Nijo Castle Review & Tips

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Nijo Castle (二条城, Nijōjō) is a UNESCO World Heritage Site in Kyoto, Japan that is the former residence of Shogun Tokugawa Ieyasu. We’ll review the prestigious Japanese castle in this post and share some of our tips for visiting.

While the construction of this site began in 1601, when the Shogunate ordered all the feudal lords in Western Japan to contribute to the construction of Nijo Castle, its initial construction was not completed until the reign of Tokugawa Iemitsu in 1626. Following that, the castle has been expanded, parts have been destroyed by fire, rebuilt, etc.

Nijo Castle consists of three areas: the Honmaru (main circle of defense), the Ninomaru (secondary circle of defense), and gardens that encircle the circles of defense. Nijo Castle’s grounds are then surrounded by stone walls and moats.

In our Himeji Castle Review and Osaka Castle Review posts, I suggested that all three castles were complementary experiences to one another, rather than substitutes.

To this point, Nijo Castle is significantly different than other castles you’ll find throughout Japan, including those of Himeji and Osaka. Unlike other castles, this one does not exactly scream “castle.”

nijo-castle-kyoto-japan-982The primary purpose of Nijo Castle was not fortification or defense. It is fortified, but the castle walls and defensive elements are far less imposing than what you’ll find at other castles. It was intended to be an imperial residence, and an understated one at that.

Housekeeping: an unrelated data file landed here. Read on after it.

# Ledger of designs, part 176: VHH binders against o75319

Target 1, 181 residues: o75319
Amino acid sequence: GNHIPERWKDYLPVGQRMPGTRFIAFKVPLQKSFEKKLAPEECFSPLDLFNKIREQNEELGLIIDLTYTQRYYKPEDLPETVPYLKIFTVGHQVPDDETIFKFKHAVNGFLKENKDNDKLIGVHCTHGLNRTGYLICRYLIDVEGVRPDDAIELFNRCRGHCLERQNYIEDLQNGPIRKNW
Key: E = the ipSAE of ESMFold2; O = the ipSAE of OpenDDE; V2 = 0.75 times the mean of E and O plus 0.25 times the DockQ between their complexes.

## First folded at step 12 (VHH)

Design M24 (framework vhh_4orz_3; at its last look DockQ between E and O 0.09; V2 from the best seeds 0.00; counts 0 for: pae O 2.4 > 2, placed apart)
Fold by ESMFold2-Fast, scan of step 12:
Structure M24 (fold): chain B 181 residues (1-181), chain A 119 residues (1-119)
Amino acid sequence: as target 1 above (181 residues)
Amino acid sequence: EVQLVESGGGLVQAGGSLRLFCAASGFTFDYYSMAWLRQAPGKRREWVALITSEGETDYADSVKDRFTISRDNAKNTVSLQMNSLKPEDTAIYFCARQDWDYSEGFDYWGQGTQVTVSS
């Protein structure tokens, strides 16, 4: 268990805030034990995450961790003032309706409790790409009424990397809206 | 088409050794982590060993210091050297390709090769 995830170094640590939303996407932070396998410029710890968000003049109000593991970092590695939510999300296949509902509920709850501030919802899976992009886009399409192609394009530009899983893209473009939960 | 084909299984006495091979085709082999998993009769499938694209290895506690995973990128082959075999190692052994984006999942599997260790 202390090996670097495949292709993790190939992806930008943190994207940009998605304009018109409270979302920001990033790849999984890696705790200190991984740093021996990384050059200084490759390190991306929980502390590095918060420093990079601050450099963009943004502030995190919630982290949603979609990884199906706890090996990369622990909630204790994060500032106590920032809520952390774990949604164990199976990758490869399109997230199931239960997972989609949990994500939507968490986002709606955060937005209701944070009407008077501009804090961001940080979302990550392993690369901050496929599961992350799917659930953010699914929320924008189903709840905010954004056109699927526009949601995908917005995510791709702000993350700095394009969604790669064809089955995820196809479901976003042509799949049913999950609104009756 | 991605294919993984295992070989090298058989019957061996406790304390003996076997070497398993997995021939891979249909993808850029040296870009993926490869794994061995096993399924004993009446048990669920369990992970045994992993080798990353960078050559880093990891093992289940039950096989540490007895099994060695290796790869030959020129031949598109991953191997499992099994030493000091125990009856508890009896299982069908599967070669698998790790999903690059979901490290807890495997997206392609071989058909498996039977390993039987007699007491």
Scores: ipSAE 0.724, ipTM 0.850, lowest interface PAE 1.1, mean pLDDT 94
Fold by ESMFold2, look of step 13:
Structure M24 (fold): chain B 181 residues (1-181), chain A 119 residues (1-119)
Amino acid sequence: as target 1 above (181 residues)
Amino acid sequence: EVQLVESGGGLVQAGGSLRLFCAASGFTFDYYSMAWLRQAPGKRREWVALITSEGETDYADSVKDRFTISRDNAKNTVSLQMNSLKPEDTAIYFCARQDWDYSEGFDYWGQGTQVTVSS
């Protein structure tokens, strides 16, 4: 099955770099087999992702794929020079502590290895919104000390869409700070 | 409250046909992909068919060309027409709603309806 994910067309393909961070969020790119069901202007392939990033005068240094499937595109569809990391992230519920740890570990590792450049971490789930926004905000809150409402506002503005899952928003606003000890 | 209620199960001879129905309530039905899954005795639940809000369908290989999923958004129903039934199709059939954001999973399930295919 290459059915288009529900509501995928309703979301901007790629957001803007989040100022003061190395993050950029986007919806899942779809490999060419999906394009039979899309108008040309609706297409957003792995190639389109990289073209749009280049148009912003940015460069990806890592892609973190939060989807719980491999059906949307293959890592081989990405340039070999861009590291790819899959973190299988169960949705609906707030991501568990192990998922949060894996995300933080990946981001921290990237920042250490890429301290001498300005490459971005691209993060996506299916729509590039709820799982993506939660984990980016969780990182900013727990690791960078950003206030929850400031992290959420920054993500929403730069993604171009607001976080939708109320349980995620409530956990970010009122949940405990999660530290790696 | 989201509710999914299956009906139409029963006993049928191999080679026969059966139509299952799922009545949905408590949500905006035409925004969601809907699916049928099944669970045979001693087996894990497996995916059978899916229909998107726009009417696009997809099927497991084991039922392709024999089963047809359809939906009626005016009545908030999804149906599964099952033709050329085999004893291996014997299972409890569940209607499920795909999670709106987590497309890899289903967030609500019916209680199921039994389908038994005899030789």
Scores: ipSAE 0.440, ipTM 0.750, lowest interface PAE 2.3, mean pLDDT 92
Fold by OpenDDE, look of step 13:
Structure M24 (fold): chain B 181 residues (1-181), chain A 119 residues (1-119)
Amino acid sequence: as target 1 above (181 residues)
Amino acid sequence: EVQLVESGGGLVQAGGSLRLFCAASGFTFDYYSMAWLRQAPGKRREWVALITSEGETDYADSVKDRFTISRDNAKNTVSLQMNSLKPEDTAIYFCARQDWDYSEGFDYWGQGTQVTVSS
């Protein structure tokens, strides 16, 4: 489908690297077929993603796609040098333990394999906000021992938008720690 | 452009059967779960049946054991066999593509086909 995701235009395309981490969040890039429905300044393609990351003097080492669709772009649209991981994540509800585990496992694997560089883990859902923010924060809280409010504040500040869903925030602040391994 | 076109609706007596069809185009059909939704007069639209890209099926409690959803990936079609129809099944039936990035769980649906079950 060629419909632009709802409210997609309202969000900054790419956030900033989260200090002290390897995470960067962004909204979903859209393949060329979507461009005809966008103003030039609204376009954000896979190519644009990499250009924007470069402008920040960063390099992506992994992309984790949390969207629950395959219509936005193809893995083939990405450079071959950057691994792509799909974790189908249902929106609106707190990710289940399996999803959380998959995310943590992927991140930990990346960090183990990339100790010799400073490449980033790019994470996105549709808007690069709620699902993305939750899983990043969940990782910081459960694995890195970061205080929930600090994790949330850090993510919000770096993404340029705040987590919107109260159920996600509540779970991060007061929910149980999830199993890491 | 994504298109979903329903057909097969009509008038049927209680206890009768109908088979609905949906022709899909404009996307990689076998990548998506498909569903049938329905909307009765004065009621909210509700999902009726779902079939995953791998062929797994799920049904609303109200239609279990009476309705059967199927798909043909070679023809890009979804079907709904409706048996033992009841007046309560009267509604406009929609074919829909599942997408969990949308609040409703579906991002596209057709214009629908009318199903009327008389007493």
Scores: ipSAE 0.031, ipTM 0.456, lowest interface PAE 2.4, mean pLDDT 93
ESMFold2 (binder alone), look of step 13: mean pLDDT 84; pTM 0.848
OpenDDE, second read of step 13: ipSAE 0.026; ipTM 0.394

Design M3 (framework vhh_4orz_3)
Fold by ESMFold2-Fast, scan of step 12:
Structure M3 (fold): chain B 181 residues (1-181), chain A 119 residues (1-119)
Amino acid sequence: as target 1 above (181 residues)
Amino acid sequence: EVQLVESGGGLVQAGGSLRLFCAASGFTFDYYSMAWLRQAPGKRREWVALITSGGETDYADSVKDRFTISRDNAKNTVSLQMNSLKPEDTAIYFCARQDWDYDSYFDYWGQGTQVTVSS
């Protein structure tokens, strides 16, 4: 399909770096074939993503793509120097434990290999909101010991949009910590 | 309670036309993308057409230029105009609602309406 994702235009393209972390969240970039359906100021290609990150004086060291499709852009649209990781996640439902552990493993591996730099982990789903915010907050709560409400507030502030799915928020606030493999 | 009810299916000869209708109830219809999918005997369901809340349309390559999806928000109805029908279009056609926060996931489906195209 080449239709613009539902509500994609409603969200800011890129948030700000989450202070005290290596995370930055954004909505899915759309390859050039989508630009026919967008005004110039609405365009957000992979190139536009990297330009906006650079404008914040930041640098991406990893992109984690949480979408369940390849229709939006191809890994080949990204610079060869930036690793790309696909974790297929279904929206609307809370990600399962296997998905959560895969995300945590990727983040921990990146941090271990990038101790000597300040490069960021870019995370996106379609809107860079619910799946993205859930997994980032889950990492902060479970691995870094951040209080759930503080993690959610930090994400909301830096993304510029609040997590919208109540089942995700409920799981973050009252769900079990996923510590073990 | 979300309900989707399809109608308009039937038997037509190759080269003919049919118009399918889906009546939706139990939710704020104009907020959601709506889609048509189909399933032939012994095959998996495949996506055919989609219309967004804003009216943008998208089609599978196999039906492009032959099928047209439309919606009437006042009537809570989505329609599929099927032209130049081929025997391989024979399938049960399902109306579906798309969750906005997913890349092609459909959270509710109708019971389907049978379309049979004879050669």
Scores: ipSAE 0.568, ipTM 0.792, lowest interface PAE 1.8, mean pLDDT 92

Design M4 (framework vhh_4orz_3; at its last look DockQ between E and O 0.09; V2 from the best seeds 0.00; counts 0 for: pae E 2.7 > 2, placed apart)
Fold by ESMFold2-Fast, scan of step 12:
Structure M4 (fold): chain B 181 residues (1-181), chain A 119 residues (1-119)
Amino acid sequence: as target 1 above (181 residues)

There’s almost no grandiosity to Nijo Castle, and if you were to show it to a casual tourist without presenting it as a castle, I doubt most would identify it as such. (To be honest, I probably wouldn’t.)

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Nijo Castle’s claim to fame is its architecture. The palace buildings are exquisite examples of Azuchi-Momoyama Period architecture, marrying the castle and imperial palace styles.

The main buildings of Nijo Castle, known as Ninomaru Palace, are constructed of Japanese cypress. They feature intricate transom woodcarvings, paintings by the Kano School on fusuma panels, byōbu folding screens, and features flourishes that suggest a Chinese influence.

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While all of this might sound like a lot on paper, in person, it’s quite understated. Subtlety plays a significant part of the Nijo Castle experience, and those with a keen eye might spot these details, but most visitors are likely to miss them.